Walking the short quiet entrance trail through a snow-laden spruce forest mixed with a few old growth cedars sets the mood. After a long day of skiing Whistler Blackcomb, the scene of large snowflakes drifting down to the pools billowing with steam seems far more inviting than a crowded, raucous bar.

Nothing pairs together as well as skiing and soaking. After skiing, the hotel hot-tub is filled with splashing kids and braggarts. But Whistler Scandinave offers an adults-only soaking après for a different experience designed to yield utter relaxation. Skiers can also get ski and spa packages that tie together the snow adventure with renewal by water. 

After the check-in and a quick shower, we walk outside where a paved path circles a hillside dotted with small buildings — a steam room, sauna, and solariums. There's also two hot pools, two cold plunges, a Nordic shower, and fire pits for resting.

Opting to start in the red water tower-shaped room, the eucalyptus steam bath, we enter a blast of wet heat. As I recline on the top shelf to focus on deep breathing, my body begins to unkink, like a taut rubber band loosening. No one speaks. In fact, signs remind soakers to be silent as a way of sinking into bliss.

After a while, the steam begins to suffocate, so we depart outdoors to the adjacent cold plunge of 16 C (61 F). A frigid waterfall spills into the pool. We drop in, only to feel the air suck from the lungs, and the sharp cold makes me violate the silence with something between panting and squeaking.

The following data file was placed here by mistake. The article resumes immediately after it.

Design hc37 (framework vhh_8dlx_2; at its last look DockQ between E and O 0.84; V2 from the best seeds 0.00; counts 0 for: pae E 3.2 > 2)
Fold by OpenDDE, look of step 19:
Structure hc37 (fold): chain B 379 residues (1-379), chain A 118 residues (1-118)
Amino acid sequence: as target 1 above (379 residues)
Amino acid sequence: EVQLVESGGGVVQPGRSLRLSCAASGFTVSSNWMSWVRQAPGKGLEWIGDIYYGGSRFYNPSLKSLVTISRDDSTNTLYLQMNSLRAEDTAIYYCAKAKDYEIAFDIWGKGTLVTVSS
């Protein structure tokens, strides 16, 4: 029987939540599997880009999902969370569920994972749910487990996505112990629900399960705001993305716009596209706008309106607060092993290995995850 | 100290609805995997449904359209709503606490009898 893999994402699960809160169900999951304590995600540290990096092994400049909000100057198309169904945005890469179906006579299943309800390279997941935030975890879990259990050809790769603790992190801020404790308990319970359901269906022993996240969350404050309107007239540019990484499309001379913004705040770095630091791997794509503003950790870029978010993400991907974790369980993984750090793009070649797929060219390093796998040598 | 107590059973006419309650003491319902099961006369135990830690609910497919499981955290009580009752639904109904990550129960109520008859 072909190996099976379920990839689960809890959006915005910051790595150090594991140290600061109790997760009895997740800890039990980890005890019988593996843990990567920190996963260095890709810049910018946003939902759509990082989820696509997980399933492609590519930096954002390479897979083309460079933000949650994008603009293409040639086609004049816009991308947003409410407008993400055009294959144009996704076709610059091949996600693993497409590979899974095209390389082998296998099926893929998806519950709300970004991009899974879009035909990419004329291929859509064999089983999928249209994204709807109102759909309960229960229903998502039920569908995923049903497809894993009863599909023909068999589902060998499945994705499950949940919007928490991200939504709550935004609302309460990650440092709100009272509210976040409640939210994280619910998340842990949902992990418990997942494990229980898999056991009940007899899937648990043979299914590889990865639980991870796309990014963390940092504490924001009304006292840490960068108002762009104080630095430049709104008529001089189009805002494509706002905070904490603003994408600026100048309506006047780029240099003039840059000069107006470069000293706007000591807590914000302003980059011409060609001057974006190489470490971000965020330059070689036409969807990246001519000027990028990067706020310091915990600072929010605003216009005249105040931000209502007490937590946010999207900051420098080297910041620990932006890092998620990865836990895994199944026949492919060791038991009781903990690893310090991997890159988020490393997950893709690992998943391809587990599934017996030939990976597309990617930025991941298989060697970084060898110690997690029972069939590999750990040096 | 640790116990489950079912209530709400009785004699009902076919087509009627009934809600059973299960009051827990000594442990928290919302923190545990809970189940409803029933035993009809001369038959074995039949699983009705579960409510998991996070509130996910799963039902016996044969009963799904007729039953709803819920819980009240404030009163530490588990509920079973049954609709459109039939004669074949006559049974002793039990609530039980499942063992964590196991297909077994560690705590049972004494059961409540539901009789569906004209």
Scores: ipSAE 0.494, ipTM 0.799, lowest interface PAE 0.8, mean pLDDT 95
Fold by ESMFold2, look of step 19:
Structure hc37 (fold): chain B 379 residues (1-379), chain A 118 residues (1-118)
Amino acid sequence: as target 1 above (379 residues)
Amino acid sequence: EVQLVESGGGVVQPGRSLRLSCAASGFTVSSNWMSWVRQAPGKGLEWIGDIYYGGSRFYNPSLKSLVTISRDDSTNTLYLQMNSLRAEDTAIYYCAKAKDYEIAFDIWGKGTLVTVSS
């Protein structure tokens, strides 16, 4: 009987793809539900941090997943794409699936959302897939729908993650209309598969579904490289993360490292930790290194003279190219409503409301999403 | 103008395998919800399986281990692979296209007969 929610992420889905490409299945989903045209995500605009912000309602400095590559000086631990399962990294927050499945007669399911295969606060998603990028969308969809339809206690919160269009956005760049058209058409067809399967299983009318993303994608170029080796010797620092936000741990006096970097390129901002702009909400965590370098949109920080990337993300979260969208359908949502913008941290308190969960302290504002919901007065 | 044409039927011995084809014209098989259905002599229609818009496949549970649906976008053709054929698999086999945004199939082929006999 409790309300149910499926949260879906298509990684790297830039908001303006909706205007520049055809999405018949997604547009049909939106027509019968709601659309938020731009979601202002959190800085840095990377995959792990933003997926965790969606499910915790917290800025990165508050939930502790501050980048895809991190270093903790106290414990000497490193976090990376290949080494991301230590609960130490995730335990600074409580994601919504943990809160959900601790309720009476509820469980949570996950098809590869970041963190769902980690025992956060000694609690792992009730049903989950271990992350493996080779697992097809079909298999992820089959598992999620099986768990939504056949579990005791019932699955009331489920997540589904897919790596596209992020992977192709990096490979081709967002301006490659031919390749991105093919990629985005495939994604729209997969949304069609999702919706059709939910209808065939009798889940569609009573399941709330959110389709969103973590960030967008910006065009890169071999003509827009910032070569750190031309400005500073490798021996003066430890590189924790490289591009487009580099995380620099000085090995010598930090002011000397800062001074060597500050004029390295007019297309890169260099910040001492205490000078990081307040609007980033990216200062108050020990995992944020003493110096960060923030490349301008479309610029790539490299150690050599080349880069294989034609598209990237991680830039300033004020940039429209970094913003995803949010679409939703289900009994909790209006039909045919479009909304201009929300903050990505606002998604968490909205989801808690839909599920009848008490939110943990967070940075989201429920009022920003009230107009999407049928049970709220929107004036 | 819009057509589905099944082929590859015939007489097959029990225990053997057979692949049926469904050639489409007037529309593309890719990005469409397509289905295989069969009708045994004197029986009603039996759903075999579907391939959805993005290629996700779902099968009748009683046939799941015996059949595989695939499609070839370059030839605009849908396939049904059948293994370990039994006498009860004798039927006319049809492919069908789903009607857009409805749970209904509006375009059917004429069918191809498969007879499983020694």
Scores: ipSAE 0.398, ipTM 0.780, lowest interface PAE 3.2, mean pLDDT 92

Then, we retire to one of the solariums to re-establish our normal body temperature and rest in wooden Adirondack chairs. I pick up a magazine, but can’t focus on the words. Instead, I close my eyes and descend into a deep calm only a fraction above falling asleep.

At the Scandinave, expect to stay about three hours. The experience requires repeating the cycle of hot, cold, and rest periods. Called hydrotherapy, the cycle produces a calm relaxation rather than the pruney-noodle feel from sitting too long in a hot tub.

We try a cycle for each of the hydrotherapy options — the steam room, wood-burning Finnish sauna, the 39 C (102 F) hot pool with a thermal waterfall, and the 40 C (104 F) hot pool. Heating is supposed to take 20-30 minutes, but we can only last about half that in the hottest pool.

Following each heating period, we cool down for 15-30 seconds in the cold plunges, the coldest at 14 C (58 F). Surprisingly, it’s easier to stand longer in the outdoor Nordic shower.

For relaxation, soakers curl up in chairs around an outdoor fire or rest in one of two solariums, where background meditation music accompanies the snow drifting outside the window. This time allows for blood circulation to return to normal, and the silence enhances tranquility.

Access to the Scandianvian baths costs $58. That includes a use of the pools, locker rooms, lockers, and two towels. You can add on massages for extra.

For skiers and snowboarders, the Scandinave has designed two packages that combine a day on the slopes of Whistler Blackcomb followed by an après soak. The Ski and Bath package costs $134; the Ski and Massage package costs $215. Ski, lodging, and spa packages are also available.

For reservations, call 604-935-2424. For more information, look here.